Cairn Terrier Characteristics Temperament Health Care Training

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The Cairn Terrier is a small dog that was originally bred to hunt foxes. Cairns are also suitable for families with children as they are very patient and tolerant around young kids.

Cairns form strong bonds with their owners but rarely make good watchdogs as they lack aggressive tendencies. Cairns are not easily agitated and do not bark without a reason, making them ideal pets for those who live in apartments or small spaces.



Cairn Terriers are playful, loyal companions that thrive on the affection of their owners. Cairns can be very protective of their families and are wary of strangers. Cairns are good with children, especially if they have been raised together from puppyhood. Cairns are energetic and alert, making them excellent watchdogs. Cairns are not yappy or protective little dogs but will bark at an intruder, then go hide under the nearest bed! Cairn Terriers can be reserved with strangers but will warm up if the visitor is calm and quiet. Cairns will protect their families from any threat, including bears! These dogs can be aloof with strangers; they often prefer to stay close to their owners and only approach someone when invited to do so.



Cairns are eager to please and therefore relatively easy to train. Cairns enjoy both an indoor environment as well as the outdoors and do not generally display destructive behaviors. Cairn Terriers typically get along fine with other dogs, although some Cairns may be aggressive with strange dogs of the same sex. Cairns may bark at strangers through a door or window before they allow their owners to let them in, but this is usually just for a few seconds and then they calm down. Cairns are definitely lap dogs and will gladly spend all day sitting on yours if you let them!

Health and Care

Cairn Terriers generally prefer cool climates and heavy-coated Cairns should be brushed regularly. Cairns can live in warm climates but need extra protection from the sun; sunscreen is a must to protect their noses from sunburn. Cairns do not shed, but Cairns with short coats may need a little help keeping their coats clean and free of mats. Cairns should be kept well-exercised, as they are energetic and active dogs that love spending time outdoors. Cairn Terriers have a huge number of natural enemies – both large and small – so Cairns should always be supervised when outside as they will frequently run after anything that moves! Cairn Terriers can be prone to PRA (Progressive Retinal Atrophy) and hip dysplasia; Cairns need lots of exercise, although care should be taken not to overwork them or cause injury.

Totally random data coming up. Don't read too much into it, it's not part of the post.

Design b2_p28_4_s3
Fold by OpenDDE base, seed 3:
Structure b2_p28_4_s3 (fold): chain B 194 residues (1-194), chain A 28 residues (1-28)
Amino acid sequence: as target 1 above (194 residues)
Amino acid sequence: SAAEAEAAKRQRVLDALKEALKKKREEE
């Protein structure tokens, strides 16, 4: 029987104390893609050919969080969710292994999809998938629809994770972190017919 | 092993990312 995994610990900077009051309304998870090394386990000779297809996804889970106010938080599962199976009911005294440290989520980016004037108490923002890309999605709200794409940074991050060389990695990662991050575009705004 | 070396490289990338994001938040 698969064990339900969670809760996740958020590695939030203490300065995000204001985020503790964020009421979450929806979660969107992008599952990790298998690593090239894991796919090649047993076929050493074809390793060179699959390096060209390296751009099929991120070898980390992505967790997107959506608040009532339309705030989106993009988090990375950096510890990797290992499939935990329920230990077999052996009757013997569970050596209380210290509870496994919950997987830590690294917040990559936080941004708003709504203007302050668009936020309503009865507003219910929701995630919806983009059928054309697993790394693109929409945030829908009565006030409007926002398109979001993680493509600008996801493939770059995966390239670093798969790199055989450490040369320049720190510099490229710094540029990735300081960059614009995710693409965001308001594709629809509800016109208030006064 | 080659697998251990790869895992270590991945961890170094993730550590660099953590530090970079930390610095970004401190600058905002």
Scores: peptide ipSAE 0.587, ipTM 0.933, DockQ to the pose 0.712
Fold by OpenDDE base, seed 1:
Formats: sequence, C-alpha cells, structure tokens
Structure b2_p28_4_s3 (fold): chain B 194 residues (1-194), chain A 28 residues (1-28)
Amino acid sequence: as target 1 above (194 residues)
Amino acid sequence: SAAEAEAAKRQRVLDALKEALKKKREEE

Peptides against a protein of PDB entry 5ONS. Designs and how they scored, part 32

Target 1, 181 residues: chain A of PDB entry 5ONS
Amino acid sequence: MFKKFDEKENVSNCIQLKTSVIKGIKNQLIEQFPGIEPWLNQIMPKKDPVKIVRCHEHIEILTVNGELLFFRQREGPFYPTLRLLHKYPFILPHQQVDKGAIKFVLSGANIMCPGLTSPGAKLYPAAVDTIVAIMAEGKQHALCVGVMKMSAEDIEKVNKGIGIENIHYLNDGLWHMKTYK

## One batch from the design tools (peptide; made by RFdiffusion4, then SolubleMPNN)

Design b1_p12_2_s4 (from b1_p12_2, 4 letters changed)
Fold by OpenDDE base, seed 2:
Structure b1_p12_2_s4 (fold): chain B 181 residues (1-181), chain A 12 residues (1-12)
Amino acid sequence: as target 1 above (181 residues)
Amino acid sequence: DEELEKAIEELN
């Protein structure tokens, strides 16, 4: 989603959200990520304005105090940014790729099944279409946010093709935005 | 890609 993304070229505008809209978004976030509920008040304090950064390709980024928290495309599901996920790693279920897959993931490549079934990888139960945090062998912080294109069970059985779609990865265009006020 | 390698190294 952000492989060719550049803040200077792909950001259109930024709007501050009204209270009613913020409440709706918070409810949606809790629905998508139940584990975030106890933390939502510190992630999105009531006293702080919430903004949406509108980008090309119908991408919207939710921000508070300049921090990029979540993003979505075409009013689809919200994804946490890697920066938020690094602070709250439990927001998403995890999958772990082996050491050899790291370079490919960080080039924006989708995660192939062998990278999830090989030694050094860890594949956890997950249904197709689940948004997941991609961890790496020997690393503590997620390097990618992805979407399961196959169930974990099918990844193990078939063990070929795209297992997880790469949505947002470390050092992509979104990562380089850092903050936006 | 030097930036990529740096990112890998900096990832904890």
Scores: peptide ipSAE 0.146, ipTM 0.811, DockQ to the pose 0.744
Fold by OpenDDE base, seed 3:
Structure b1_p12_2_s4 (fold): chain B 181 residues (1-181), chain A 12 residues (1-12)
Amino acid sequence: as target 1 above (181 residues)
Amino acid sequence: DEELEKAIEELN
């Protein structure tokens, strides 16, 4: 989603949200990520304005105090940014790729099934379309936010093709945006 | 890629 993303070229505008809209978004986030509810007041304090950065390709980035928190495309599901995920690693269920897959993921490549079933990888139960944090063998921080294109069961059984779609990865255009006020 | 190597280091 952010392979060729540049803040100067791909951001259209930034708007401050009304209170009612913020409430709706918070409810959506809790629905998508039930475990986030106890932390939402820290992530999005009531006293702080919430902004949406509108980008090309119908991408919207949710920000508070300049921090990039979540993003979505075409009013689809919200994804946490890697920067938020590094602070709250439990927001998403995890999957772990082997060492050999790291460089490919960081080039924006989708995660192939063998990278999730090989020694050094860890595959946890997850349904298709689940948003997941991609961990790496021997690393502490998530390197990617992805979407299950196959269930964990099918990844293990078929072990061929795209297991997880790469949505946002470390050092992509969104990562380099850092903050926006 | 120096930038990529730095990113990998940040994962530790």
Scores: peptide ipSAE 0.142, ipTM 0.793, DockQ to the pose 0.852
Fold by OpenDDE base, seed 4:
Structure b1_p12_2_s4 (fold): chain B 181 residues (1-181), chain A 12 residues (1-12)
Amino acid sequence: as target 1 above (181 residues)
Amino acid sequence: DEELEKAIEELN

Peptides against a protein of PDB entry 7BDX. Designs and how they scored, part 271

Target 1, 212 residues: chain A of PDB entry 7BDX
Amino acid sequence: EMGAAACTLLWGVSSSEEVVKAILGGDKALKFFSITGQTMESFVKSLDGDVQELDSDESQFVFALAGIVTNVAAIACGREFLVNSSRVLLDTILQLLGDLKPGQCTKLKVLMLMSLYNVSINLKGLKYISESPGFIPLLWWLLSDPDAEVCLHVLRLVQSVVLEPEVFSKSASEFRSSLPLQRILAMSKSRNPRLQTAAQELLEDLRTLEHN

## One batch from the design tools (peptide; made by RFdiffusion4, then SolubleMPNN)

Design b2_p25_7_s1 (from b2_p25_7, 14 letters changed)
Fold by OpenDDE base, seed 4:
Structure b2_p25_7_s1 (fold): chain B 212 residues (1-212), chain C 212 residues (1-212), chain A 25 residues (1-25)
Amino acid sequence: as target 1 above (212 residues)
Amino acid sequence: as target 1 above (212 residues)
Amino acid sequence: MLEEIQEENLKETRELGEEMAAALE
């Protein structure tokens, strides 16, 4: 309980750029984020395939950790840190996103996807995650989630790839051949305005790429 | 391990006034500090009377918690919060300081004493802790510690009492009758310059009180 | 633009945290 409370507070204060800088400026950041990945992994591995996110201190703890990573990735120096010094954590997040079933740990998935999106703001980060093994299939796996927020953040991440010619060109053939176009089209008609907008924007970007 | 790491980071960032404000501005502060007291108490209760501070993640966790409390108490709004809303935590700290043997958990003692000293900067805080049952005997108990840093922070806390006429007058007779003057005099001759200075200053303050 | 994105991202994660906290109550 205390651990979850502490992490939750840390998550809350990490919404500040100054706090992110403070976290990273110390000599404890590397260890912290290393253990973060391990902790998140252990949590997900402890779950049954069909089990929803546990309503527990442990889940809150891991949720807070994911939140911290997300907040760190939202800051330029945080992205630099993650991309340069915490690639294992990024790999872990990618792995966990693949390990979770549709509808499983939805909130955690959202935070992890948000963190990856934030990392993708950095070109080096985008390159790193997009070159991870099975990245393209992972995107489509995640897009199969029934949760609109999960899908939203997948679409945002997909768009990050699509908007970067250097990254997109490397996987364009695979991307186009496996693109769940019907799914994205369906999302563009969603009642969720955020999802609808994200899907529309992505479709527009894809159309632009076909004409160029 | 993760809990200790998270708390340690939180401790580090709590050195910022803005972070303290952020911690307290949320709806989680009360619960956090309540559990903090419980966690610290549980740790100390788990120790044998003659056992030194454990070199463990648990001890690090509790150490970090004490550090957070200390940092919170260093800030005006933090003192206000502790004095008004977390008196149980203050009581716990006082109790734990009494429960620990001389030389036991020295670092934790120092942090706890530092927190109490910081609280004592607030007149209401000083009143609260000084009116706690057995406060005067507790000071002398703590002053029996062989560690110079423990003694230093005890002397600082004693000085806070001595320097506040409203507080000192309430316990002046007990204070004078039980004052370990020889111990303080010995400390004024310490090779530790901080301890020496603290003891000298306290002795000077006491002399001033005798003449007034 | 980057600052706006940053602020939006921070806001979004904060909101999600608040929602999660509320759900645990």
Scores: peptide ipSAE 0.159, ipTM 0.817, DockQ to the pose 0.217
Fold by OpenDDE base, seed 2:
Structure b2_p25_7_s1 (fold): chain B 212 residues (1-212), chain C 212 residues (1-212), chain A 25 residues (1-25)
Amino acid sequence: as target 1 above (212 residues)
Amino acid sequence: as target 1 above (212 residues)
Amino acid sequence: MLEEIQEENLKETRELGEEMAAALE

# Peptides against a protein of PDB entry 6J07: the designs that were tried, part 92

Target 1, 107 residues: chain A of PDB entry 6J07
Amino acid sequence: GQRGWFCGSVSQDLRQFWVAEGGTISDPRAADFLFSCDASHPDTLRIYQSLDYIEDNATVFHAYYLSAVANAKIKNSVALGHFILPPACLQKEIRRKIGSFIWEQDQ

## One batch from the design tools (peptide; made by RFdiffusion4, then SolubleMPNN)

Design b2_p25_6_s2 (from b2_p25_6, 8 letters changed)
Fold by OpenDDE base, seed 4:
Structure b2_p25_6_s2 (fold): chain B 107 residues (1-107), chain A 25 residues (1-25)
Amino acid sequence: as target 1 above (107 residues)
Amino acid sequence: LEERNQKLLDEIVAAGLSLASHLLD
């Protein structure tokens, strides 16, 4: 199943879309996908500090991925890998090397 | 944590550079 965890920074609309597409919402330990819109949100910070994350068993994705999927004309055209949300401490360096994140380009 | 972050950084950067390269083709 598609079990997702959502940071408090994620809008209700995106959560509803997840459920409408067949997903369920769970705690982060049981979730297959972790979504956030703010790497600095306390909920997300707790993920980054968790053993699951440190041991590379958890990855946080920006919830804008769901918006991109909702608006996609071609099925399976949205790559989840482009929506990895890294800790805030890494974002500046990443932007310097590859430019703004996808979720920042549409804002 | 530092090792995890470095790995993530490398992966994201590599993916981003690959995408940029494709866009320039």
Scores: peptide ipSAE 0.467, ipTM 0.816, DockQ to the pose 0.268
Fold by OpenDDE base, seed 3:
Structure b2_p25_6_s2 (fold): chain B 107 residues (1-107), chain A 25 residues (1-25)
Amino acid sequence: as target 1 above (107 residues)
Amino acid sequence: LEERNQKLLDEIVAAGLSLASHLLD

Cairns who spend too much time outside in the heat may suffer from heatstroke, and Cairns should not be left outdoors for prolonged periods without shade and plenty of water. Cairns love to dig holes! Cairn Terriers are generally easy to train but can sometimes be stubborn; early training is recommended as Cairns mature more quickly than most other breeds do. Cairn Terriers typically enjoy all types of people and other pets, although Cairns may lack appropriate social skills and engage in destructive behavior with strange dogs or cats that they don’t know.

Caring for a Cairn

Many Cairn owners, particularly those whose Cairns live exclusively indoors, often dress their Cairns in Cairn gowns to protect their coats. Cairns shed throughout the year, although Cairns with thick undercoats may need regular grooming to prevent matting. Cairns shed very little during warm weather but will replace the undercoat in the winter if they are kept outdoors for any length of time. Cairns should not be bathed too frequently because their coats do not naturally repel dirt; Cairn owners typically bathe their dogs three or four times a year unless there is an excessive amount of dirt or mud stuck in the coat that needs to be removed immediately. Cairns should be brushed at least weekly and thoroughly combed every few weeks; Cairns grow new hair four times faster than most breeds do, so Cairns need lots of grooming. Cairns with smooth coats should be brushed daily to prevent tangles and mats from forming. Cairn Terriers also need their nails filed regularly; Cairns who spend time outside on rough surfaces will naturally wear down their nails but Cairns who are kept exclusively indoors may need their nails clipped to keep them from getting too long. Cairns are very popular dogs in the Cairn Terrier Club of America Caring for Cairn Terriers is not difficult, but Cairns can be prone to certain problems that affect many dog breeds.

Cairns are known to suffer frequently from hip dysplasia and eyelid problems Cairns also get CMO Cairns should be fed twice a day to keep their waistlines in check.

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